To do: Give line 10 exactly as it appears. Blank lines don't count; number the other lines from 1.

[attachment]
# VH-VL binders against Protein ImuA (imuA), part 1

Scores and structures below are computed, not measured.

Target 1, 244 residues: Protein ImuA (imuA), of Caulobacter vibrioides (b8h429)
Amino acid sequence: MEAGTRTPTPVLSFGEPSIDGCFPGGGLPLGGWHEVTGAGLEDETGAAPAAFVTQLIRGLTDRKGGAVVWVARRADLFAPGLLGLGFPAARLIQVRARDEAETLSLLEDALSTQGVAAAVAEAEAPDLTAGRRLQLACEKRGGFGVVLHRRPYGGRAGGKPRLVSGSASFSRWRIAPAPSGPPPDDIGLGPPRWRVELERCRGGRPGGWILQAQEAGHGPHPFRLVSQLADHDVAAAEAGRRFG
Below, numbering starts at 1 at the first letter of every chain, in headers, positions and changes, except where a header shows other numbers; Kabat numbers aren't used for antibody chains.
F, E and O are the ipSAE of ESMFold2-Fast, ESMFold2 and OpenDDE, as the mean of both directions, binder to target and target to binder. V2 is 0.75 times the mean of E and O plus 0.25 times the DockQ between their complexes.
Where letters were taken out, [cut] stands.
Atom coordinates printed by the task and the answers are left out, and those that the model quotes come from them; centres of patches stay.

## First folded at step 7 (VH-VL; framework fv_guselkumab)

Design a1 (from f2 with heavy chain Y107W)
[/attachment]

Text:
Design a1 (from f2 with heavy chain Y107W)